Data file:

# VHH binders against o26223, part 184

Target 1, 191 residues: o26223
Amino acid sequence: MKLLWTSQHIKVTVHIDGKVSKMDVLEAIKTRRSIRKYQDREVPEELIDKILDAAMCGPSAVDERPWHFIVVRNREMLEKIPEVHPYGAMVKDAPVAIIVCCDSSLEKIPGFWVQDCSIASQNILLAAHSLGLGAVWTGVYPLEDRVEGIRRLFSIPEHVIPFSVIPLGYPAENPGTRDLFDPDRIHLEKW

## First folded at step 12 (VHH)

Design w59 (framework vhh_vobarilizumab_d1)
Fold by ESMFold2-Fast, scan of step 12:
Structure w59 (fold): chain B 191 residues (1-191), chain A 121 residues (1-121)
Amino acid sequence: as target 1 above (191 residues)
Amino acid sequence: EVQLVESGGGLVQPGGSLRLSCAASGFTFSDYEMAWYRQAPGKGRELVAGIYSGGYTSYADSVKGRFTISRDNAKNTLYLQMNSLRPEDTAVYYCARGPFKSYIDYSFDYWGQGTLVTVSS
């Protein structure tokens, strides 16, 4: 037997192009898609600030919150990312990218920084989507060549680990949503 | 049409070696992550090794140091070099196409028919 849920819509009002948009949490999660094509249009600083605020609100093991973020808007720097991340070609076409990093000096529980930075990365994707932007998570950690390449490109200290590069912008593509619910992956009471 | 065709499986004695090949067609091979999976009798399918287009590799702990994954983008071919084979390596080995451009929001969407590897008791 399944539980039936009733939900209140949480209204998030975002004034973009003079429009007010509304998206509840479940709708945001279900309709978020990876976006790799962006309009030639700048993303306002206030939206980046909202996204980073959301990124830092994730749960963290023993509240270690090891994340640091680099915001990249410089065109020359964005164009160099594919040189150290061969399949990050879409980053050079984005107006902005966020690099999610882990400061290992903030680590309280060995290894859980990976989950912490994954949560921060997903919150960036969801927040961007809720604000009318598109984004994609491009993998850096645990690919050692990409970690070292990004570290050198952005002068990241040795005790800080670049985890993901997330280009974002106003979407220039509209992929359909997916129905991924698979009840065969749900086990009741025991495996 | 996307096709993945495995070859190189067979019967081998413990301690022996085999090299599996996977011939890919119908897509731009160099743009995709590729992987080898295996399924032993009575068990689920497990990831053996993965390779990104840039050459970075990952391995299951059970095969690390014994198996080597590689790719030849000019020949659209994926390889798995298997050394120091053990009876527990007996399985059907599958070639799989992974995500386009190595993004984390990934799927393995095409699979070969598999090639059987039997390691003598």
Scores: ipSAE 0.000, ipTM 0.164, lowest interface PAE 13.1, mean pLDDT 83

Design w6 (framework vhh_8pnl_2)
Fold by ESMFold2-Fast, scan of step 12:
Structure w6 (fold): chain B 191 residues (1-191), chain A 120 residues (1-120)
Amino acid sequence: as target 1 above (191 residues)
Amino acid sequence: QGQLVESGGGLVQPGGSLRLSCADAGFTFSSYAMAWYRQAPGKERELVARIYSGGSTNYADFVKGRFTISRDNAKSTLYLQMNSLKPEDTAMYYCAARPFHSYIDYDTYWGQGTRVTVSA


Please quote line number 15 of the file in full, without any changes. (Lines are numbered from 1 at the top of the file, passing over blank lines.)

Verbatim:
Amino acid sequence: as target 1 above (191 residues)